LINGUIST List 13.198

Fri Jan 25 2002

Review: Ruppel, ed., Festschrift for Koivulehto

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  1. Marc Pierce, review of Festschrift for Jorma Koivulehto, Verba mutuata

Message 1: review of Festschrift for Jorma Koivulehto, Verba mutuata

Date: Fri, 25 Jan 2002 12:11:35 -0500 (EST)
From: Marc Pierce <karhuumich.edu>
Subject: review of Festschrift for Jorma Koivulehto, Verba mutuata

Ruppel, Klaas Ph., ed. (1999) Verba mutuata: Quae vestigia
antiquissimi cum Germanis aliisque Indo-Europaeis contactus
in linguis Fennicis reliquerint. Finno-Ugrian Society,
paperback ISBN 952-5150-36-4, xxv+435pp, Festschrift for
Jorma Koivulehto, Publications of the Finno-Ugrian Society
237 (in German).

Reviewed by Marc Pierce, Department of Germanic Languages
and Literatures, University of Michigan

	The study of early Indo-European (and especially
Germanic) loan words into Finnish has a long scholarly
tradition, going back at least to Johan Ihre's work in the
late eighteenth century (Hovdhaugen et al 2000: 119-121).
The volume under consideration here reprints sixteen papers
by one of the giants in the field, Jorma Koivulehto
(hereafter K), now emeritus professor of Germanic philology
at the University of Helsinki, as well as a short
introductory essay by K written specifically for this
collection. The papers are generally reprinted as they were
originally published, although postscripts have been added
to some. The volume comes with the normal Festschrift
paraphernalia: a tabula gratulatoria; an introductory,
largely biographical essay, written by Osmo Nikkilae; and a
list of K's publications through 1999. There are also two
detailed indices, one for abbreviations and one for words,
and a substantial bibliography. In what follows, I briefly
describe the contents of all the papers and then make some
more general remarks.
	"Review and perspectives" ["Rueckblick und
Perspektiven"-- all translations are my own] discusses some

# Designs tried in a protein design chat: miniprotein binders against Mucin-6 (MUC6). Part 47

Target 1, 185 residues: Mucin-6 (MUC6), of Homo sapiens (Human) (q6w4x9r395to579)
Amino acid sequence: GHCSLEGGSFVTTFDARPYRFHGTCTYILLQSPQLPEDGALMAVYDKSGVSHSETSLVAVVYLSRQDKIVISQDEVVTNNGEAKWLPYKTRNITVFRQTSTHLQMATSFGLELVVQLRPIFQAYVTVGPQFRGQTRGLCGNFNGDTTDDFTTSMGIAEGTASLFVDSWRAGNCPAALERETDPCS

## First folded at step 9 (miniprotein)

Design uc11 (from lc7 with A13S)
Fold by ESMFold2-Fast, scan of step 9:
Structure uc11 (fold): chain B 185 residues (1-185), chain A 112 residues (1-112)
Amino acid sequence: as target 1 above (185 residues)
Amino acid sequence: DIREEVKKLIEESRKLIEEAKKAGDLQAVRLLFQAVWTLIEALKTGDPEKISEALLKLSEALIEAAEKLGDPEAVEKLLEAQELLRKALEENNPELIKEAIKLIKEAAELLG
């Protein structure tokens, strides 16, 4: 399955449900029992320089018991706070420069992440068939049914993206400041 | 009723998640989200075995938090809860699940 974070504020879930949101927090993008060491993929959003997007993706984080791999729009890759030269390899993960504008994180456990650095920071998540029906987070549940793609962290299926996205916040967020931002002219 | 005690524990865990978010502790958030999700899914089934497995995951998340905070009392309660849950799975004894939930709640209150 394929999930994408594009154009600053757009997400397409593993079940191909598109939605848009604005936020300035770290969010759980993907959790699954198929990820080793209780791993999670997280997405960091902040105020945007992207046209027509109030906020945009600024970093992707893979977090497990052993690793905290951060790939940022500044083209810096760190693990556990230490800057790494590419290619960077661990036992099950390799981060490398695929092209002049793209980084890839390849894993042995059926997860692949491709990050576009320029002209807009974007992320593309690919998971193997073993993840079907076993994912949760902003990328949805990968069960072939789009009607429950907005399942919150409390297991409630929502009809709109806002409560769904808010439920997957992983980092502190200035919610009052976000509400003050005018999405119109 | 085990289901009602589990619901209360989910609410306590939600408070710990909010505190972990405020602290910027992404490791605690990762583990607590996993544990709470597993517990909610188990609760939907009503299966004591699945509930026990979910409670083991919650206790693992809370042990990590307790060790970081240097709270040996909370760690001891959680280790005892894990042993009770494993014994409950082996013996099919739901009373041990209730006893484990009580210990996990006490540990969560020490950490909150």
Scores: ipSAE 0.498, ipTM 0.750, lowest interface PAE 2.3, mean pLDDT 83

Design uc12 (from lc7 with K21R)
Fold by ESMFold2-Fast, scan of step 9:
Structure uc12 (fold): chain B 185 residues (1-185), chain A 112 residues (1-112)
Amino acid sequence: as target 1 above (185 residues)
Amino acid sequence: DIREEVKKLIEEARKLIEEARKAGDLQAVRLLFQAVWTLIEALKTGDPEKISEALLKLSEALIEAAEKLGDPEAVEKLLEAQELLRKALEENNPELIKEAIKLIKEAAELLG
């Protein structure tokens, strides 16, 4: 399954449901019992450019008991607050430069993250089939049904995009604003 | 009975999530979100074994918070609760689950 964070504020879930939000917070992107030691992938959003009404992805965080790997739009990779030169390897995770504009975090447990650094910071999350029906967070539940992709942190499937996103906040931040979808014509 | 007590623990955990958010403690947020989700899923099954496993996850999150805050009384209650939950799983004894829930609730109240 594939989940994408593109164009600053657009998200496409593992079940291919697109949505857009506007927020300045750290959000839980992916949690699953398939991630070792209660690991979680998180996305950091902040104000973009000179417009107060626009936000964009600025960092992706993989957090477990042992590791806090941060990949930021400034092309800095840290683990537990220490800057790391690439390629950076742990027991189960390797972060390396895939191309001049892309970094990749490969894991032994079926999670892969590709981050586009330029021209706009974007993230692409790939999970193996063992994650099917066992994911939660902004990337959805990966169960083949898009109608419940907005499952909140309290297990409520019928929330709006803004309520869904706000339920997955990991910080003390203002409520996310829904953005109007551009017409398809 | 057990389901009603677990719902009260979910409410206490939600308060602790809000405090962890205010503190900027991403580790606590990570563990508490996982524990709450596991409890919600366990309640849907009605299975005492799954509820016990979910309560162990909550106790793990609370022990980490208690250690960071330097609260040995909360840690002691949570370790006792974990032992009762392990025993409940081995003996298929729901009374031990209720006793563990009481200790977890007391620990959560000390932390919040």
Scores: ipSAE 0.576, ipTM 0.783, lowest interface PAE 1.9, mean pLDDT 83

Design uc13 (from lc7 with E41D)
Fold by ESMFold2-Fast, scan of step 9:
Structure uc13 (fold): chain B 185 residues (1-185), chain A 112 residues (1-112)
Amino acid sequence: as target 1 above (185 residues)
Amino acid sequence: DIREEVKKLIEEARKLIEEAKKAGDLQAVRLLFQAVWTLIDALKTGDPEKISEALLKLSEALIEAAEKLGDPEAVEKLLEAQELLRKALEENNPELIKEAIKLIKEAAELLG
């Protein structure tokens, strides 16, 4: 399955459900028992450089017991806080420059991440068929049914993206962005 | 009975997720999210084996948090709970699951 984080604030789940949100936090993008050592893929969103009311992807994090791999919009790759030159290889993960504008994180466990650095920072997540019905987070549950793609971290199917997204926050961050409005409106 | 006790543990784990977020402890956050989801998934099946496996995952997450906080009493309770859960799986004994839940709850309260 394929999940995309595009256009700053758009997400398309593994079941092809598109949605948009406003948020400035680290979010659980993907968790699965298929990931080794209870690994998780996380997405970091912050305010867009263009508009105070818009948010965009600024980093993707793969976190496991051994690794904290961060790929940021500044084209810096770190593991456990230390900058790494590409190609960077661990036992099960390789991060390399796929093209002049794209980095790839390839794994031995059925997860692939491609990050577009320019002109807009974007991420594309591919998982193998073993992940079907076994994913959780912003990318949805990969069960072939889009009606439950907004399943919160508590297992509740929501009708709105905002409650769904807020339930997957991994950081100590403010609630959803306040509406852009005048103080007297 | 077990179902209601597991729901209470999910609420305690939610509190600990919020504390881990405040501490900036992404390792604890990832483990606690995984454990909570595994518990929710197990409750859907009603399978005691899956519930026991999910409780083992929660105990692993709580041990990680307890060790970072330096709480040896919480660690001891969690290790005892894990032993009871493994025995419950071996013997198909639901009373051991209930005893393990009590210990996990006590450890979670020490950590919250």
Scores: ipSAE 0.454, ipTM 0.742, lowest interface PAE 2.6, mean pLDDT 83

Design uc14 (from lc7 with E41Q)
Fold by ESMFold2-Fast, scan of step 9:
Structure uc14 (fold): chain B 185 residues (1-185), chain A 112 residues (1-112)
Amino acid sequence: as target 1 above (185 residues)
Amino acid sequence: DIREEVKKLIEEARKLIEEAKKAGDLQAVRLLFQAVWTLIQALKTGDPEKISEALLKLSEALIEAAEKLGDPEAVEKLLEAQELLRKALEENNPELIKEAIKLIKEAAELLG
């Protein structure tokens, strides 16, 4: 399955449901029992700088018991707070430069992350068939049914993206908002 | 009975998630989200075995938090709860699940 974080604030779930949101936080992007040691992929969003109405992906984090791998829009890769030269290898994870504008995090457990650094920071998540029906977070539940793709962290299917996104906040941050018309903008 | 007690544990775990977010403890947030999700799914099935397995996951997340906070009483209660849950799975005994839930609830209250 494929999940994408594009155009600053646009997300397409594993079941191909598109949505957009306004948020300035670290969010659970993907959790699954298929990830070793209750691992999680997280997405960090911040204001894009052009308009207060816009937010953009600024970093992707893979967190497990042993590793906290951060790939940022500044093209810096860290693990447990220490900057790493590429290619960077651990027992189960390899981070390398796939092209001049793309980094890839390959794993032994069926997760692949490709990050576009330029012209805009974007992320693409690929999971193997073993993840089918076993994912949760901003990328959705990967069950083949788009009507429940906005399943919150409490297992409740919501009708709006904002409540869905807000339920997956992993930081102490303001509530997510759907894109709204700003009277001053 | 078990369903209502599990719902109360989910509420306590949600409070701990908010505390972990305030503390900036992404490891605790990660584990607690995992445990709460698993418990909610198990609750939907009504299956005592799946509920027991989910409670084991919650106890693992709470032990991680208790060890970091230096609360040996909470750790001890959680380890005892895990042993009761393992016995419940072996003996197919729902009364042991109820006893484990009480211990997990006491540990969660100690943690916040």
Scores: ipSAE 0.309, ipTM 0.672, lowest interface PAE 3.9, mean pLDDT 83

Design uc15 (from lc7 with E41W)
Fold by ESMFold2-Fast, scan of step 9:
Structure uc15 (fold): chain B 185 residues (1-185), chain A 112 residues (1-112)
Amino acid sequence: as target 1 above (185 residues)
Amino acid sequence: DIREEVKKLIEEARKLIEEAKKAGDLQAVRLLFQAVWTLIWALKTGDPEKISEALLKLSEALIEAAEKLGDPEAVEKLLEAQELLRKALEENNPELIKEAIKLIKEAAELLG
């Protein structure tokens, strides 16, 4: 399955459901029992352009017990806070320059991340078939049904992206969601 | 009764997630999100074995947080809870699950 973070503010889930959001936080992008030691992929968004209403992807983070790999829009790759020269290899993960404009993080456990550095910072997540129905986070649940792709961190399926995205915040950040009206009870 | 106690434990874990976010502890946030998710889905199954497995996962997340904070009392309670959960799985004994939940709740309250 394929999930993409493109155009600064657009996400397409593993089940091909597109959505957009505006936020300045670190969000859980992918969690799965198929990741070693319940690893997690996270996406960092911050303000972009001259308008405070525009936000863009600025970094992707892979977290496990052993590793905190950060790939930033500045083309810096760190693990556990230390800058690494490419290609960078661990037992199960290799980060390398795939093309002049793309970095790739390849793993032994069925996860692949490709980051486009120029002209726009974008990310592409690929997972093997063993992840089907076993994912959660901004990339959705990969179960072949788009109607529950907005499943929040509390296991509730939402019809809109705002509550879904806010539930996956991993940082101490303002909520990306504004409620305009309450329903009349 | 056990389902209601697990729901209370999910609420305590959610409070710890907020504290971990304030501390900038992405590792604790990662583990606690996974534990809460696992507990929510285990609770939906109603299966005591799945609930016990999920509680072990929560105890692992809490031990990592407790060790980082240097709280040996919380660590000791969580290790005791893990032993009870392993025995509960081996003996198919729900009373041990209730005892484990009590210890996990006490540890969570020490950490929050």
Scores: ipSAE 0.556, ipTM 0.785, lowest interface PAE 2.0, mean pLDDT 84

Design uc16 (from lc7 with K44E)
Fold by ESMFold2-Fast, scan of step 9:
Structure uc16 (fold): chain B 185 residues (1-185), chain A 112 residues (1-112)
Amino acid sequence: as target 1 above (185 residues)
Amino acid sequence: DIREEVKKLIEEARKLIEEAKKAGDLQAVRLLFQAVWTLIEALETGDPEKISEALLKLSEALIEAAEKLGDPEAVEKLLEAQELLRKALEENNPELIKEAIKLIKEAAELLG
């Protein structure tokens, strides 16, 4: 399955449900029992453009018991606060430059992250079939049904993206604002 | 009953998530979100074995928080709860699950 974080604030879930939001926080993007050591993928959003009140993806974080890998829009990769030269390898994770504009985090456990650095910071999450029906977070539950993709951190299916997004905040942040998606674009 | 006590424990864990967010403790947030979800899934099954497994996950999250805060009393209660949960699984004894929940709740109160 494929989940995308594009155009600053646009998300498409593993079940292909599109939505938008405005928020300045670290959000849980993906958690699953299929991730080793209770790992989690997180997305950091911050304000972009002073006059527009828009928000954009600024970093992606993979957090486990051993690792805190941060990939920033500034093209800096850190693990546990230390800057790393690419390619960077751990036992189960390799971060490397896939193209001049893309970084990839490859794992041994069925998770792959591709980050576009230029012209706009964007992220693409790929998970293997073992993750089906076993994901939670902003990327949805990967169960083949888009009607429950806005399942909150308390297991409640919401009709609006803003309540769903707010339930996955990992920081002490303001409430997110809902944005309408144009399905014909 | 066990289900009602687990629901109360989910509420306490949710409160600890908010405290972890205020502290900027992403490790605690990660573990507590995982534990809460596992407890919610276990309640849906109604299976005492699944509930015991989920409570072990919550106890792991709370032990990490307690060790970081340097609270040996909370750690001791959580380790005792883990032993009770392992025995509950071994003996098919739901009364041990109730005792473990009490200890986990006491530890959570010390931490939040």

of the methods used by K, and then examines some of the most
important results of his work.
	The next three articles, "Germanic- Finnish loan
relations I" ["Germanisch-finnische Lehnbeziehungen I"]
(pp. 17-40); "Germanic-Finnish loan relations II"
["Germanisch-finnische Lehnbeziehungen II"] (pp. 41-82);
and "Germanic-Finnish loan relations III" ["Germanisch-
finnische Lehnbeziehungen III"] (pp. 83-120), address a
number of important issues in the treatment of Germanic loan
words in Finnish, both phonological and lexical, including
the substitution of Finnish sounds for Germanic sounds, the
preservation of Germanic (or Indo-European) sounds, and the
types of loan words (e.g. agricultural and nautical). K
illustrates these issues with new etymologies for a number
of Finnish words.
	"Germanic-Finnish loan relations: three words with
Finnish -aav- ~ Proto-Germanic -aww- > Proto-Norse -aggw-"
["Germanisch-finnische Lehnbeziehungen: drei Woerter mit fi.
-aav- ~ urgerm. -aww- > urn. -aggw-"] (pp. 121-131)
provides new loan etymologies for three Finnish words, haava
'wound', kaava 'form, pattern', and naava 'lichen' (on
trees).
	"Baltic and Germanic elements in Finnish: Finnish
stems ending in -rte and the Finnish sequence VrtV"
["Baltisches und Germanisches im Finnischen: die fi. Staemme
auf -rte und die fi. Sequenz VtrV"] (pp. 133-160) is
concerned with Finnish stems ending in -rte; K argues that
they can be classified into two groups, a group of loan
words and a group where the cluster contains a morpheme
boundary.
	"Phonotactics as a signpost in loan word research:
Baltic Finnic -str- words" ["Phonotaktik als Wegweiser in
der Lehnwortforschung: die osfi. -str- Woerter"] (pp. 161-
168) discusses four Finnish words containing consonant
clusters that can be traced back to Late Proto-Finnic *-str-
, two of which were recognized early on as loan words. Here
K points out that since Finno-Ugric did not permit clusters
of three consonants morpheme-internally, it is probable that
all four of these words are loan words.
	"Reflexes of Germanic /e1/ in Finnish and the dating
of Germanic- Finnish loan relations" ["Reflexe des germ.
/e1/ im Finnischen und die Datierung der germanisch-
finnischen Lehnbeziehungen"] (pp. 169-228) addresses the
various reflexes of Proto-Germanic e1 preserved in early
Germanic loan words in Finnish. In Northwest Germanic,
Proto-Germanic e1 became aa (long a), while in Gothic it was
retained as e. Loan words in Finnish exhibit both values, which K
accounts for by proposing that there are various layers of
early Germanic loan words in Finnish-- a proposal that he
makes further use of in several of the later papers in this
book. This study also has chronological implications, e.g.,
were early Germanic words borrowed before or after the
Germanic Sound Shift?
	"How long have the Proto-Finns lived in the area of
the Baltic Sea? On the relative and absolute chronologies